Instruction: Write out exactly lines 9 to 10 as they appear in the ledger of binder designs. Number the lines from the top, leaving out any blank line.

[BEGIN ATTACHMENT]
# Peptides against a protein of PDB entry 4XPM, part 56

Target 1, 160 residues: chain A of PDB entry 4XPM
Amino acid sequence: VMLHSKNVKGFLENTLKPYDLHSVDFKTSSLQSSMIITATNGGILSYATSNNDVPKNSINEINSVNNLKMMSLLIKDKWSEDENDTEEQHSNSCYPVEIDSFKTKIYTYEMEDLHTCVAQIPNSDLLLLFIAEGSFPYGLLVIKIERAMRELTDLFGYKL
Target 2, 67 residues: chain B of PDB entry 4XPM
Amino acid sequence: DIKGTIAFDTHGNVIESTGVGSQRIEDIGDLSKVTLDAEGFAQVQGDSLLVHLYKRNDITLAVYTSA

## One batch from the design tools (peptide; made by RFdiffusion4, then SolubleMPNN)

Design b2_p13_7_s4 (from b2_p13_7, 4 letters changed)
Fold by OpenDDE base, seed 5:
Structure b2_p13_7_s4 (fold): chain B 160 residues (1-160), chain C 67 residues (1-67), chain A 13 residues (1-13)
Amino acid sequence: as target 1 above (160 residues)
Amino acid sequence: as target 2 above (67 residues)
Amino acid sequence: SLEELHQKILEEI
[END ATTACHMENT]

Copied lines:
Structure b2_p13_7_s4 (fold): chain B 160 residues (1-160), chain C 67 residues (1-67), chain A 13 residues (1-13)
Amino acid sequence: as target 1 above (160 residues)